• A night out consists of visiting other married couples and playing some pretty funny card games.
  • You think it is an extreme travesty when a gym refuses to have a daycare because it would be a distraction to others. Excuse me, but your gym would probably have a lot more patrons if you had daycare. Jerks.
  • Date nights are important, but they are extremely hard to have when you have a baby and you don’t want to burden the same couple every time you want to have a night out with your husband.
  • Sleep time is the only quiet time, at least for my hubby and baby. They both snore so very loudly, there is no silence for me. Thanks, guys.
  • You will literally do just about anything to make your baby stop crying. Even if it means singing in the store to keep him calm…and you are no Susan Boyle. Not by a long shot.
  • I have three gray hairs already. Three. Gray. Hairs. I’m not even 25 yet.
  • When you see younger couples in the mall or see a teenage girl be all happy about how she has a great body, you can’t help but think, “Enjoy it while it lasts. Someday you will have stretch marks the size of the Nile and you won’t be able to remember the last time you went on a shopping spree for yourself. Your baby will take all of his or her cuteness from your hind parts. Then you will know. You will be the new Tiger Butt.” Don’t judge me.
  • You see younger people do all these crazy stunts and taking all of these random trips and you will say, “They are stupid! Don’t they know that (insert formerly-not-so-dangerous-activity-but-is-now-deemed-dangerous here) is dangerous? It is stupid to go out on a road trip without planning! I need to know how many bottles to bring!” Then you realize that they don’t have to worry about bottles, diapers, or if they brought enough toys to take with them. They have no kids.
  • All of the things you begin to think about as a mom especially are: how many laundry loads I still have to do, plan meals out at least two weeks at a time, do I have enough cleaning supplies, can I squeeze in time for a phone call or Skype call with friends or family, what all I need from the grocery store, what messes do I need to clean up before bed, can I wait to wash those bottles in the morning, why didn’t I wash those bottles last night, why do I have to repeat myself at least five times to be heard, why can’t he pick up his clothes, why can’t he change a poopy diaper, how can my husband seriously not think of anything at all when I’m thinking of 15 different things at once, etc.
  • All of the things you begin to think about as a dad are: do I have enough chips, I wonder when I’ll go to sleep tonight, why can’t my 10-month-old use the potty yet, why does he have to poop when my wife’s not here, why does my wife get upset about clothes being on the floor or my uniform spread all over the house, I hate commercials, why does my wife get upset when I don’t answer her while I’m watching T.V. – I really am not thinking anything at all, haha silly dog on a rope swing, hmm I wonder if my son likes jalapeños.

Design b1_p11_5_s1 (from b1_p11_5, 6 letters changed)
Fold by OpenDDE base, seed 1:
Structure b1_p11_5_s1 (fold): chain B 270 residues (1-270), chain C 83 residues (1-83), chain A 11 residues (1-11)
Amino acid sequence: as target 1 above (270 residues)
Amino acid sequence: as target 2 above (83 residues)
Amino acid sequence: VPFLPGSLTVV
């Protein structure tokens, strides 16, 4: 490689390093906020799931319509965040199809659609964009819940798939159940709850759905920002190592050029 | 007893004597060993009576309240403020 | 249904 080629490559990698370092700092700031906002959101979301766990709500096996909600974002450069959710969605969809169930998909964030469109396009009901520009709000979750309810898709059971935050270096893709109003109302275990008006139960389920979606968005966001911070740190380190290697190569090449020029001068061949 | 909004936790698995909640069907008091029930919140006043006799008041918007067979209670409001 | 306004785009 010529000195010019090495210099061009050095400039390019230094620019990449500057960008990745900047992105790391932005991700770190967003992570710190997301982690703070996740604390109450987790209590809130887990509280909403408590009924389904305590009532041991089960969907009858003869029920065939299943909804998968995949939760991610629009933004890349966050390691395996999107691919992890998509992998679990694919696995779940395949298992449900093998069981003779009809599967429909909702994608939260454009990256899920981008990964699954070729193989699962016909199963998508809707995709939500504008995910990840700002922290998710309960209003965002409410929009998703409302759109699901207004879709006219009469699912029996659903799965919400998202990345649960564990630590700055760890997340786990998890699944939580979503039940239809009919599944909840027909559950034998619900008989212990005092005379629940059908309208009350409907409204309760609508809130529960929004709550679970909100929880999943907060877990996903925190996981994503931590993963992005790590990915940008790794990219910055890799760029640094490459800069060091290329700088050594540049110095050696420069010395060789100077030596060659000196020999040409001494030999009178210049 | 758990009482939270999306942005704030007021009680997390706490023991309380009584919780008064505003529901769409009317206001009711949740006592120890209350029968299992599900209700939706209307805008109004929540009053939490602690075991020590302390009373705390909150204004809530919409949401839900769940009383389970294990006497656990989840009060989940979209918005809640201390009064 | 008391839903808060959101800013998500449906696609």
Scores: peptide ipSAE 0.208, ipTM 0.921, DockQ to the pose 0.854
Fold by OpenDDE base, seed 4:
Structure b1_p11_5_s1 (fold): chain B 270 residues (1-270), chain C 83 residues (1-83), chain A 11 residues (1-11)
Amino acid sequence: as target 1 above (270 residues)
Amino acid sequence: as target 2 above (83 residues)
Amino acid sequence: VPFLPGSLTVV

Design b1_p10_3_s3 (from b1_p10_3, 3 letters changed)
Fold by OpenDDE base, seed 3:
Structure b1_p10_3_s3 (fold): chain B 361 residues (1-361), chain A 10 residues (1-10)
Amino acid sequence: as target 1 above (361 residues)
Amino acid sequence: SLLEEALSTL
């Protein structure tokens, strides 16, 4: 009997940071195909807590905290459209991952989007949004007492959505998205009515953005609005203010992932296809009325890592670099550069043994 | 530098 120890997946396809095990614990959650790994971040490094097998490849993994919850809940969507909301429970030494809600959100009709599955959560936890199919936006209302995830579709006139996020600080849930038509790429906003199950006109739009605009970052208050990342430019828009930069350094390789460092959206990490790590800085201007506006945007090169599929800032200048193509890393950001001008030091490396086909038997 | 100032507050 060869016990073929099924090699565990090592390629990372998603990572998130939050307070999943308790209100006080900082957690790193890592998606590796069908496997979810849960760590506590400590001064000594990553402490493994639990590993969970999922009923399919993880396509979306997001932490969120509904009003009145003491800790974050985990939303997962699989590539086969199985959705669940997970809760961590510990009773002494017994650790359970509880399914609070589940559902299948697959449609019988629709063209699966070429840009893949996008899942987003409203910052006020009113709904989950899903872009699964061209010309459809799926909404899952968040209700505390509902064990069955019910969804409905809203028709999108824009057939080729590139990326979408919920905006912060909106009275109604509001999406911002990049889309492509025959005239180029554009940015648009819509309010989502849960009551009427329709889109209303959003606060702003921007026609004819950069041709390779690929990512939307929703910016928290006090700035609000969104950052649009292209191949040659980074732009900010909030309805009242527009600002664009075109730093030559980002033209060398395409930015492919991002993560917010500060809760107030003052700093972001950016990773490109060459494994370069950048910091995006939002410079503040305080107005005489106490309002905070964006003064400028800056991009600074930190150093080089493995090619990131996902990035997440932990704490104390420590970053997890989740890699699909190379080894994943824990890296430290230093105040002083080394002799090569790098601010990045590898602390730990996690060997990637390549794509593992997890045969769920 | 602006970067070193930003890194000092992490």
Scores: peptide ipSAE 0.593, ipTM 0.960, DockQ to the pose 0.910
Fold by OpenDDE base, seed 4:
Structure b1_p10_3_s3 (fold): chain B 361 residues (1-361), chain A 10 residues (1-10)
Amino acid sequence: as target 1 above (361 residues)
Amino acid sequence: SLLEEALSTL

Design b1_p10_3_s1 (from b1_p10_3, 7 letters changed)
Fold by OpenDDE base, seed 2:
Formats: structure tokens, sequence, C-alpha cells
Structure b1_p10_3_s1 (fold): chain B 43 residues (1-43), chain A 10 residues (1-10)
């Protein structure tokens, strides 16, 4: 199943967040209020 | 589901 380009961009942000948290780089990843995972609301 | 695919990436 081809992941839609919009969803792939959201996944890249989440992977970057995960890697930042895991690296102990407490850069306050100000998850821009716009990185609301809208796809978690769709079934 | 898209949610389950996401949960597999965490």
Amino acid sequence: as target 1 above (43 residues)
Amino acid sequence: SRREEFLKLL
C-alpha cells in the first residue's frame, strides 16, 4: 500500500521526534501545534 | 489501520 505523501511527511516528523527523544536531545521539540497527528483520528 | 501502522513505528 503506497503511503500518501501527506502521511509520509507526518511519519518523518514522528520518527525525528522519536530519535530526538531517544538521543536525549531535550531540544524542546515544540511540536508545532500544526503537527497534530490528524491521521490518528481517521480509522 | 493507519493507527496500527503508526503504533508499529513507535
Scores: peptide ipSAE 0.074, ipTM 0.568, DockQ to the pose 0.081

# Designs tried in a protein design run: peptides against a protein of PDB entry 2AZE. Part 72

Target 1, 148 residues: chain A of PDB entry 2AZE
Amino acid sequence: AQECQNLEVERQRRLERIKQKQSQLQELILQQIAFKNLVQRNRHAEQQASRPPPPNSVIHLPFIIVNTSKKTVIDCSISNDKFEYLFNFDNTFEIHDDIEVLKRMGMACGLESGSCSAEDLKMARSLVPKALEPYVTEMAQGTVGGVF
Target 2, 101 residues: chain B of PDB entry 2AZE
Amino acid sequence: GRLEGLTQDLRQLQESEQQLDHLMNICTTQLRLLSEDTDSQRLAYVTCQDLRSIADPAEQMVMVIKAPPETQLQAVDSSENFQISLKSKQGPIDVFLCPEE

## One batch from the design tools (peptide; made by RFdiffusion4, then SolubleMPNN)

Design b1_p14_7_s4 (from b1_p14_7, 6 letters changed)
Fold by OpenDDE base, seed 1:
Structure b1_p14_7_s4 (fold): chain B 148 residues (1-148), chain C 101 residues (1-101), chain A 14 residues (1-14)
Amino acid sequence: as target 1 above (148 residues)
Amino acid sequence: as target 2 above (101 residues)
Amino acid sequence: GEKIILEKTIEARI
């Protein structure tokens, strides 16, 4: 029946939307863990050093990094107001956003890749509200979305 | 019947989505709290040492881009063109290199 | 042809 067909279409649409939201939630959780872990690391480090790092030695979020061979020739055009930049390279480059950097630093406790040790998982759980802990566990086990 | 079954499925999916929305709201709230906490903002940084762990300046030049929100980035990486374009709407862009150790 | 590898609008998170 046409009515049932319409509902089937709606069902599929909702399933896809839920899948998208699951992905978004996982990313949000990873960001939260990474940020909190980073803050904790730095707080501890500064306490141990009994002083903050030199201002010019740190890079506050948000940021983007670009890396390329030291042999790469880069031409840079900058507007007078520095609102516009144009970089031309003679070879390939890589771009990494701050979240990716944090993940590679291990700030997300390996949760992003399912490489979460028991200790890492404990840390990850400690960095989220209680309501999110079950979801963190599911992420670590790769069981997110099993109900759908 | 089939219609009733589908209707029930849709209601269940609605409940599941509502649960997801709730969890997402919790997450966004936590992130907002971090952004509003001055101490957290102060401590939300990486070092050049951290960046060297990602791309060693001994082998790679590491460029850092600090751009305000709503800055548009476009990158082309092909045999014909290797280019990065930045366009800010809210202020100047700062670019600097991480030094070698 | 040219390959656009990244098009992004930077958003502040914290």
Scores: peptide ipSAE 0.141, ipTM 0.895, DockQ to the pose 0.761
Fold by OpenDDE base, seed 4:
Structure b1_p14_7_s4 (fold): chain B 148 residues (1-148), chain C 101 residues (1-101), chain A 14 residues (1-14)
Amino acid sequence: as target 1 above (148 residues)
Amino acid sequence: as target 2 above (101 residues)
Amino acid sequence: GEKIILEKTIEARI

As you can see, marriage and parenthood are not easy. They are not meant to be easy, though. It does help if you have a real partner in life and try to edify and help one another. If you think marriage is a handful and you already feel old for being married, wait until you have kids. Yes, all this means is that you are responsible and have priorities. You can put it the grown-up way or you can put it my husband’s way: parenthood makes you old.

9 Things I Would Have Never Thought Before Becoming a Mom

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Listed below is..well um…a list…of things I would never have thought before becoming a mom:

  1. How much an extra 5 minutes of sleep is really worth. An extra 5 minutes of sleep means the difference between waking up with birds chirping, the sun shining brightly and nicely through the curtains, and hearing pleasant music as you stretch (you know, the kind of music on Looney Tunes when someone wakes up) as opposed to barely making it to the royal swirly throne because you are stumbling all over the place trying to wake yourself up, rushing to the kitchen to get your child’s breakfast ready to get him to stop crying, and trying to be all smiley and crap when your husband gets home. There is a MAJOR difference, trust me.
  2. How awesome it would be if your baby would just forgo the temper tantrum for one day. There is only so much a person can take of her baby throwing a fit over not being able to chew on and play with cords before it becomes really old really fast.
  3. The mom look is powerful. You know that look a mom gets when you’re doing something wrong and she either hasn’t yet or can’t say something to you? Yeah, that look works even on babies (it worked on my son last night). It makes you feel like, “I am Mommy! Hear me roar!” Rawr.
  4. That it was possible to take privacy in the bathroom for granted. It’s true. I have written about this before, but there is a little more to it. Sure, you think that you can give them payback from the smell when you are making poopy and they break in, but no. Oh no. You’re like, “Smell my poopy and tremble! I said TREMBLE! Not keep coming in, examine the tub, grab my leg, and smile!”
  5. That going to a doctor’s appointment would be a vacation. It is a vacation. I hate going to the doctor, but if my husband can watch him while I go or I can put him in daycare for that amount of time, then it is a vacation. Mommy can go somewhere without a little munchkin attached to her! Let’s have a party!